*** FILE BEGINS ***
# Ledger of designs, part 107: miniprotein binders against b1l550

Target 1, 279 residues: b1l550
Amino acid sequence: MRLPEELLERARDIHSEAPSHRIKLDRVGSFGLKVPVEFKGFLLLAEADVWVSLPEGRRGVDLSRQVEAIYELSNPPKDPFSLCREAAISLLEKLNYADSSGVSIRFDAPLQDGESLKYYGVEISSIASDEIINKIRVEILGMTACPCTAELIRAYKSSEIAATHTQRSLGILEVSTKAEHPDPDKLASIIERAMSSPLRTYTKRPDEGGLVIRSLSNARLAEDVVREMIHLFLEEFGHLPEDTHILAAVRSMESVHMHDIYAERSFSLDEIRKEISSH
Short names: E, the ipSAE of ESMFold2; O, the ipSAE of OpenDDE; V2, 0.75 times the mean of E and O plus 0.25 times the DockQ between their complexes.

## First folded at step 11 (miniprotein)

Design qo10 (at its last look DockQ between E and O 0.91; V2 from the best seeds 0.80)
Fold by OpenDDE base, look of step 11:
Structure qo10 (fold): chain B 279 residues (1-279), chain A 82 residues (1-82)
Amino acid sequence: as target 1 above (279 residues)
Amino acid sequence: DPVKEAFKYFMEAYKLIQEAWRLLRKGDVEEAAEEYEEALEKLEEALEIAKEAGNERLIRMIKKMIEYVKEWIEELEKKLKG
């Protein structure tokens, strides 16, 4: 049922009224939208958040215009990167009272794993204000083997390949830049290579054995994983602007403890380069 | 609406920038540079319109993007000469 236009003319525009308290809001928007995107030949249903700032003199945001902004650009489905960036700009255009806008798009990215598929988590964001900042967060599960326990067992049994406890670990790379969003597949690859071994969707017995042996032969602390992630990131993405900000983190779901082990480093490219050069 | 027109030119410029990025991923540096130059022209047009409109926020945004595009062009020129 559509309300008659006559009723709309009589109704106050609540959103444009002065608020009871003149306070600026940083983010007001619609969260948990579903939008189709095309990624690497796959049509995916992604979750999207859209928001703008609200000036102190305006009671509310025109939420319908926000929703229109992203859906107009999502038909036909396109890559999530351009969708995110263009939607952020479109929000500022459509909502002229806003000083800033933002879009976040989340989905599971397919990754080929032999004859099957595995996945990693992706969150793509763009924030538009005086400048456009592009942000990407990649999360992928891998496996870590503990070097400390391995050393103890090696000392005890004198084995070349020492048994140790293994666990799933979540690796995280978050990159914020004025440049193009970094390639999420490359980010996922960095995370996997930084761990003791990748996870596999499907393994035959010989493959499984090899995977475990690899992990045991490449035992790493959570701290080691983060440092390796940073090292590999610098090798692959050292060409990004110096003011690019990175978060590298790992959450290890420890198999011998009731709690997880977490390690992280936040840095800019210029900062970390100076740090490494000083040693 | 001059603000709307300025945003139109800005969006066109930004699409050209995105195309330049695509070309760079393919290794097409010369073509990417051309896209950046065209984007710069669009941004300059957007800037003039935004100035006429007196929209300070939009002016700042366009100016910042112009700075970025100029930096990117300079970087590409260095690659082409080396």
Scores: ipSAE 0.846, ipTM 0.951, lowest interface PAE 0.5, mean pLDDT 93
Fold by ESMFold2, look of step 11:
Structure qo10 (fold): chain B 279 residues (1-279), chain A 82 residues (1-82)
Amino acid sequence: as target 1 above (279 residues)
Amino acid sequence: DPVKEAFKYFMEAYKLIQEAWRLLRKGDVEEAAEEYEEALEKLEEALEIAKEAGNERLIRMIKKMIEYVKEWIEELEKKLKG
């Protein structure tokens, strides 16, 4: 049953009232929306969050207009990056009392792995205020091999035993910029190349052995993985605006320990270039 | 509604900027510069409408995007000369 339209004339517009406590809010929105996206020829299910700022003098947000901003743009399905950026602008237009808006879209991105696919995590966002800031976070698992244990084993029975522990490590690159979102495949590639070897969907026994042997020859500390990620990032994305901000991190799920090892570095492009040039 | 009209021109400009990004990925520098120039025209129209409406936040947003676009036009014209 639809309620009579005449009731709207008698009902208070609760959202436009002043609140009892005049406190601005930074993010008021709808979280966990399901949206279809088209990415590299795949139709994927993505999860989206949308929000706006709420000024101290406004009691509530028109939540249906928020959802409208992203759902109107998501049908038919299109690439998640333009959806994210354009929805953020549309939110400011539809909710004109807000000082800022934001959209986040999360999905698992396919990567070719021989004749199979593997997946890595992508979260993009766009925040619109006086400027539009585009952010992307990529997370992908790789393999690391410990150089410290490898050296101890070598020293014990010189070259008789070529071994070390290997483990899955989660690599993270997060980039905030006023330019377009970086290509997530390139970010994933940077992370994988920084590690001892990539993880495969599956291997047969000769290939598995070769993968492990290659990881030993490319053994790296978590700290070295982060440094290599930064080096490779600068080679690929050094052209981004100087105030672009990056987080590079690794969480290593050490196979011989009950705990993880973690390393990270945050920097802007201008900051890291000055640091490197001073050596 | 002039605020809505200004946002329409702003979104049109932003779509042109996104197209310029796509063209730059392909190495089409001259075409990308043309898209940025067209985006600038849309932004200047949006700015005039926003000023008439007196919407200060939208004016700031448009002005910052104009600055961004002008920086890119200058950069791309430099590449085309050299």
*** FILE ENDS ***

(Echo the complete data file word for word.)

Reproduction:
# Ledger of designs, part 107: miniprotein binders against b1l550

Target 1, 279 residues: b1l550
Amino acid sequence: MRLPEELLERARDIHSEAPSHRIKLDRVGSFGLKVPVEFKGFLLLAEADVWVSLPEGRRGVDLSRQVEAIYELSNPPKDPFSLCREAAISLLEKLNYADSSGVSIRFDAPLQDGESLKYYGVEISSIASDEIINKIRVEILGMTACPCTAELIRAYKSSEIAATHTQRSLGILEVSTKAEHPDPDKLASIIERAMSSPLRTYTKRPDEGGLVIRSLSNARLAEDVVREMIHLFLEEFGHLPEDTHILAAVRSMESVHMHDIYAERSFSLDEIRKEISSH
Short names: E, the ipSAE of ESMFold2; O, the ipSAE of OpenDDE; V2, 0.75 times the mean of E and O plus 0.25 times the DockQ between their complexes.

## First folded at step 11 (miniprotein)

Design qo10 (at its last look DockQ between E and O 0.91; V2 from the best seeds 0.80)
Fold by OpenDDE base, look of step 11:
Structure qo10 (fold): chain B 279 residues (1-279), chain A 82 residues (1-82)
Amino acid sequence: as target 1 above (279 residues)
Amino acid sequence: DPVKEAFKYFMEAYKLIQEAWRLLRKGDVEEAAEEYEEALEKLEEALEIAKEAGNERLIRMIKKMIEYVKEWIEELEKKLKG
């Protein structure tokens, strides 16, 4: 049922009224939208958040215009990167009272794993204000083997390949830049290579054995994983602007403890380069 | 609406920038540079319109993007000469 236009003319525009308290809001928007995107030949249903700032003199945001902004650009489905960036700009255009806008798009990215598929988590964001900042967060599960326990067992049994406890670990790379969003597949690859071994969707017995042996032969602390992630990131993405900000983190779901082990480093490219050069 | 027109030119410029990025991923540096130059022209047009409109926020945004595009062009020129 559509309300008659006559009723709309009589109704106050609540959103444009002065608020009871003149306070600026940083983010007001619609969260948990579903939008189709095309990624690497796959049509995916992604979750999207859209928001703008609200000036102190305006009671509310025109939420319908926000929703229109992203859906107009999502038909036909396109890559999530351009969708995110263009939607952020479109929000500022459509909502002229806003000083800033933002879009976040989340989905599971397919990754080929032999004859099957595995996945990693992706969150793509763009924030538009005086400048456009592009942000990407990649999360992928891998496996870590503990070097400390391995050393103890090696000392005890004198084995070349020492048994140790293994666990799933979540690796995280978050990159914020004025440049193009970094390639999420490359980010996922960095995370996997930084761990003791990748996870596999499907393994035959010989493959499984090899995977475990690899992990045991490449035992790493959570701290080691983060440092390796940073090292590999610098090798692959050292060409990004110096003011690019990175978060590298790992959450290890420890198999011998009731709690997880977490390690992280936040840095800019210029900062970390100076740090490494000083040693 | 001059603000709307300025945003139109800005969006066109930004699409050209995105195309330049695509070309760079393919290794097409010369073509990417051309896209950046065209984007710069669009941004300059957007800037003039935004100035006429007196929209300070939009002016700042366009100016910042112009700075970025100029930096990117300079970087590409260095690659082409080396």
Scores: ipSAE 0.846, ipTM 0.951, lowest interface PAE 0.5, mean pLDDT 93
Fold by ESMFold2, look of step 11:
Structure qo10 (fold): chain B 279 residues (1-279), chain A 82 residues (1-82)
Amino acid sequence: as target 1 above (279 residues)
Amino acid sequence: DPVKEAFKYFMEAYKLIQEAWRLLRKGDVEEAAEEYEEALEKLEEALEIAKEAGNERLIRMIKKMIEYVKEWIEELEKKLKG
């Protein structure tokens, strides 16, 4: 049953009232929306969050207009990056009392792995205020091999035993910029190349052995993985605006320990270039 | 509604900027510069409408995007000369 339209004339517009406590809010929105996206020829299910700022003098947000901003743009399905950026602008237009808006879209991105696919995590966002800031976070698992244990084993029975522990490590690159979102495949590639070897969907026994042997020859500390990620990032994305901000991190799920090892570095492009040039 | 009209021109400009990004990925520098120039025209129209409406936040947003676009036009014209 639809309620009579005449009731709207008698009902208070609760959202436009002043609140009892005049406190601005930074993010008021709808979280966990399901949206279809088209990415590299795949139709994927993505999860989206949308929000706006709420000024101290406004009691509530028109939540249906928020959802409208992203759902109107998501049908038919299109690439998640333009959806994210354009929805953020549309939110400011539809909710004109807000000082800022934001959209986040999360999905698992396919990567070719021989004749199979593997997946890595992508979260993009766009925040619109006086400027539009585009952010992307990529997370992908790789393999690391410990150089410290490898050296101890070598020293014990010189070259008789070529071994070390290997483990899955989660690599993270997060980039905030006023330019377009970086290509997530390139970010994933940077992370994988920084590690001892990539993880495969599956291997047969000769290939598995070769993968492990290659990881030993490319053994790296978590700290070295982060440094290599930064080096490779600068080679690929050094052209981004100087105030672009990056987080590079690794969480290593050490196979011989009950705990993880973690390393990270945050920097802007201008900051890291000055640091490197001073050596 | 002039605020809505200004946002329409702003979104049109932003779509042109996104197209310029796509063209730059392909190495089409001259075409990308043309898209940025067209985006600038849309932004200047949006700015005039926003000023008439007196919407200060939208004016700031448009002005910052104009600055961004002008920086890119200058950069791309430099590449085309050299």